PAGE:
Both, theoretical considerations together with experimental empirical findings demonstrate that nanomaterials are immobilized in a polymer matrix and do not migrate based on Fickian law of diffusion [4,5]. Although it is generally accepted that the limiting factor for migration is the size of the migrant and thus nanomaterials are too large to diffuse, some studies reported positive results in migration experiments from nanocomposites that contained silver [8,9,10,11], clays [12,13,14], or titanium-based nanomaterials like titanium dioxide [15]. The reason for this might be the use of a wrong experimental design. Nanomaterials need both, a setup and analytical techniques that respect the particulate nature of the analyte throughout the experiment. However, it was recently demonstrated that common food simulants used in migration experiments for conventional polymer additives are not necessarily appropriate for nanomaterials, because nanomaterials might show weak stability and the potential to be solubilized. This way release of solubilized nanomaterials might be wrongly (false positive) interpreted as migration of particulate nanomaterials, if only element-specific detection techniques were used (e.g., detection of ionic silver with ICP-MS as a measure for release of silver nanoparticles). Furthermore, the way the samples are prepared is another crucial parameter. Some studies reported that the test samples were cut into small pieces to increase the surface (sample film) to volume (food simulant) ratio. This way the nanocomposite is damaged since at the variety of resulting cutting edges the nanomaterial might not be covered with polymer anymore. That way, no true migration under conditions as applied in practice but release of nanomaterials by dissolution of the nanomaterial itself or its surrounding polymer matrix becomes possible [16,17].
Until now, the number of studies that investigated release of nanomaterials from consumer products after mechanical or otherwise induced stress conditions is limited. In a study of Ntim et al. [18], release of nanomaterials from coated cookware was only detectable after the surface was abraded with a tungsten carbide burr. As the authors stated, this condition obviously damaged the ceramic coating beyond reasonable use. Although the other abrasion conditions with scrubbing pad and steel wool can also be considered as severe, release of nanomaterials was not detected. Göhler et al. [19] found release of particles after abrasion and additionally weathered nanocomposites. However, no release of isolated nanoparticles was found but abrasion of polymer that contained the nanomaterial solely. In another study Golja et al. [20] used an indirect measurement approach based on total Ti (ionic and particulate) without and with ultrafiltration to conclude from the difference on the potential release of particulate TiO2 material. They report a correlation between mechanical stressing and release of nanomaterials [20]. In the respective study scratching of the surface of the pan coating led to higher release levels of titanium dioxide than test samples that were not stressed mechanically. It should be noted that the authors also reported release of TiO2 nanomaterial from unstressed pan coatings, however, using disks punched out of the pan as test specimen with open cut edges and storing them under severe conditions in 3% acetic acid media. This way, the coating of the pan may have suffered from structural damaging as well.

5. Conclusions

The scope of this study was to explore whether particles of the nanomaterials silver (AgNPs), titanium nitride (TiN), and laponite can be mechanically-released from the food contact surface of polymer–nanocomposites under material stress conditions caused by severe interactions with foods or food simulants including thermal effects as well as solvent based and mechanical stress.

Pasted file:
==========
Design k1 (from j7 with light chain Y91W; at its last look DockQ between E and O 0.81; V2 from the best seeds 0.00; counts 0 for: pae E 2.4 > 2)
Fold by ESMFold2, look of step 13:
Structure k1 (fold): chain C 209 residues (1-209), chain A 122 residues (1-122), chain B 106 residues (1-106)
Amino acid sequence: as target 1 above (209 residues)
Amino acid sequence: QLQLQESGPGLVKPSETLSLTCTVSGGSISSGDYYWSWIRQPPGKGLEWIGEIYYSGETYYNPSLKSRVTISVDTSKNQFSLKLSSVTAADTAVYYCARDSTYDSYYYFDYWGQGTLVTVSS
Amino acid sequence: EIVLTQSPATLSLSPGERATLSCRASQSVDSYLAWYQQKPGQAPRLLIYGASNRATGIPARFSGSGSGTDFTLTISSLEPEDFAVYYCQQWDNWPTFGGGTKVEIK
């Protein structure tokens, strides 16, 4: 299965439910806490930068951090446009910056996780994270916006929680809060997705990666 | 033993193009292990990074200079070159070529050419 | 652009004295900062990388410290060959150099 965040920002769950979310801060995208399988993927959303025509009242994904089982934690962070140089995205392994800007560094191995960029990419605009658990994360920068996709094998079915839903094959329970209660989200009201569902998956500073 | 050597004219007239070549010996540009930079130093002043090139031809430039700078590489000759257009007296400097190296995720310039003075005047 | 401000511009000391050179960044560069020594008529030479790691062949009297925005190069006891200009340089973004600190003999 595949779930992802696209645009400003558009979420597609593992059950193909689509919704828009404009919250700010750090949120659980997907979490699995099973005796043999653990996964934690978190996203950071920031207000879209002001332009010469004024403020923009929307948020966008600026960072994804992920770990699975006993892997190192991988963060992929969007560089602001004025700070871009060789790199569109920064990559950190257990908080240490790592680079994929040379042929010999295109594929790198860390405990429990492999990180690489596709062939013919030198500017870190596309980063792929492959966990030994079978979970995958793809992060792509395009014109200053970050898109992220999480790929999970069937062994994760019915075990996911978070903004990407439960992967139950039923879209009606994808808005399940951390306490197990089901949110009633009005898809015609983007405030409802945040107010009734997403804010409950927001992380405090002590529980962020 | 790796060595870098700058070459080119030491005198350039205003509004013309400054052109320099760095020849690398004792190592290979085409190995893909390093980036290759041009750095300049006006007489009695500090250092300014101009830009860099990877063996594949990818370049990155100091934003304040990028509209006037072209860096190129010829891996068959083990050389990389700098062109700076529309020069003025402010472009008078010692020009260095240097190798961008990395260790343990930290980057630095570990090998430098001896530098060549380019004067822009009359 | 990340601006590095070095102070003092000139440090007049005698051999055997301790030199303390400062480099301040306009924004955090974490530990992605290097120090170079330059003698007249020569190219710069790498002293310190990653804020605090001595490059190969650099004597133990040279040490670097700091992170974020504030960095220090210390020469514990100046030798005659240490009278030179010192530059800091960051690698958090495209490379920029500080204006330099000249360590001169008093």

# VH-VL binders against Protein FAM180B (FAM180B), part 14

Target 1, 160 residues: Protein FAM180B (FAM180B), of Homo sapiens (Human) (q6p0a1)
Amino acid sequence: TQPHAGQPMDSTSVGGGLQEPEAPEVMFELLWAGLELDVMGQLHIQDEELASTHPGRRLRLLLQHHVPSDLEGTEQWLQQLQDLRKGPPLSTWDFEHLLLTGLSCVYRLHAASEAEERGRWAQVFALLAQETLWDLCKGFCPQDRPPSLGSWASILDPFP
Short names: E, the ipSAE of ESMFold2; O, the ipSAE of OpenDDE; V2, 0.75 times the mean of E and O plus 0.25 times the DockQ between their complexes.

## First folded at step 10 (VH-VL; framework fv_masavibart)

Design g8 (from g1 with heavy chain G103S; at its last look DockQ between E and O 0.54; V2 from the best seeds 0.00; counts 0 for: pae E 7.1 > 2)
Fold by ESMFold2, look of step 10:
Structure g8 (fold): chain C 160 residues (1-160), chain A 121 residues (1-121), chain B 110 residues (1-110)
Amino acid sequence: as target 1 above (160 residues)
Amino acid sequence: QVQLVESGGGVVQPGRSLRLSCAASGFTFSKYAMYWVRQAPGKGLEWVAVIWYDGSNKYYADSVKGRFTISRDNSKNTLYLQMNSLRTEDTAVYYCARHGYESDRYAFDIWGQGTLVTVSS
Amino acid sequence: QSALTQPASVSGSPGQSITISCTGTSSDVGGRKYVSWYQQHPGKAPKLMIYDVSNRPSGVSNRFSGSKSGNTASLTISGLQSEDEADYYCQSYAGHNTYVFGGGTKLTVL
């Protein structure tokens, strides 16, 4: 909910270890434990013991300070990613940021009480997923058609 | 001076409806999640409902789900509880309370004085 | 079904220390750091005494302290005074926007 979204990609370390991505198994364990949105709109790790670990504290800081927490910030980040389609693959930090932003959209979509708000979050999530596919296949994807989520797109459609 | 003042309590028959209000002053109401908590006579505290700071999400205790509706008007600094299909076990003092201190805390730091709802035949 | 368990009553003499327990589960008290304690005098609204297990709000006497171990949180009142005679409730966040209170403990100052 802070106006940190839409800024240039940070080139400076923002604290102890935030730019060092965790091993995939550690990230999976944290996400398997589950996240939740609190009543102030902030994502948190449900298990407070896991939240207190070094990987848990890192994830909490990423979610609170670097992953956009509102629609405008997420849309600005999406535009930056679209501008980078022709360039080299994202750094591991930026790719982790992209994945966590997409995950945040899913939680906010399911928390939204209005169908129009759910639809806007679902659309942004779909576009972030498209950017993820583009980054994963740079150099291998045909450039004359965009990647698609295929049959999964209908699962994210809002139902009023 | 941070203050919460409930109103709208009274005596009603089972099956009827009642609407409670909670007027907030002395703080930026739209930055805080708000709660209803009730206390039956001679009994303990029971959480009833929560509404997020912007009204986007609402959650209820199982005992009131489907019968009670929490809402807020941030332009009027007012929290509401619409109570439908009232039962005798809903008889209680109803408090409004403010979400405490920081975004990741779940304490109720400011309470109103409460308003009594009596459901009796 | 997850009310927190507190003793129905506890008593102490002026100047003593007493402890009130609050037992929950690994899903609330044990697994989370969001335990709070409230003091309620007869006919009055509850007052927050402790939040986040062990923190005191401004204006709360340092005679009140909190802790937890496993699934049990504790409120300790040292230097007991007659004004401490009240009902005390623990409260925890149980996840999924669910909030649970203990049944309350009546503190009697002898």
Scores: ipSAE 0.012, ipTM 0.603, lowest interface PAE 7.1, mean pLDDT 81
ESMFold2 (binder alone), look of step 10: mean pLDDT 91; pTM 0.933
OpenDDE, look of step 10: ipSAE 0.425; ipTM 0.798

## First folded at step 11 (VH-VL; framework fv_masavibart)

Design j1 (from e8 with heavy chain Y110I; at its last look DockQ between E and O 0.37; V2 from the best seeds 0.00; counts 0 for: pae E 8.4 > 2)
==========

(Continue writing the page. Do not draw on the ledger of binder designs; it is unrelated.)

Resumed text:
It was demonstrated that in case of abrasion each nanomaterial can be separated from a dry food simulant matrix and redispersed in a suitable solution for subsequent analysis by AF4/MALLS, AF4/MALLS/ICP-MS (laponite), or ICP-MS (AgNPs and TiN) techniques at detection limits of 16.0 ng/dm2 for AgNPs, 39.3 ng/dm2 for TiN, and 12.0 µg/dm2 for laponite. Assuming a surface to volume ratio of 6 dm2/kg of packed food this corresponds to detection limits of approx. 0.1 µg/kg for AgNPs, 0,3 µg/kg for TiN and 71,8 µg/kg for laponite (µg nanomaterial per kg food (ppb)).
In previous studies it was found and concluded that the nanomaterials investigated in this study cannot migrate based on Fickian diffusion in the polymer. The results of this study confirm that AgNPs and laponite particles are also not released from the nanocomposites’ surface under or after severe materials stress conditions. In case of TiN-nanocomposites a release of TiN was detectable at very low levels which were most likely due to abrasion of polymer flakes with incorporated TiN particles and not due to pure TiN particles. In any case, it is most likely that the surface of the composite was severely damaged. However, the measured release of TiN in this case was very low and below 1 µg/kg. Furthermore, the used nanocomposite TiN in LDPE at 1000 mg/kg loading level has the character of a model test sample which will not find application as such in practice.
In conclusion, based on our previous studies and the results of this study, migration, or release of nanoparticles from polymer nanocomposites is very unlikely under usual and even exaggerated conditions of use. Severe and polymer matrix damaging conditions may lead to physical disintegration of the composite which will not necessarily lead to release of the pure nanomaterial but may cause detachment of host matrix particles with embedded nanomaterial as small composite pieces. The crucial prerequisite for non-migration of a nanomaterial from a polymer composite is that it is fully embedded in and covered by the host polymer or matrix.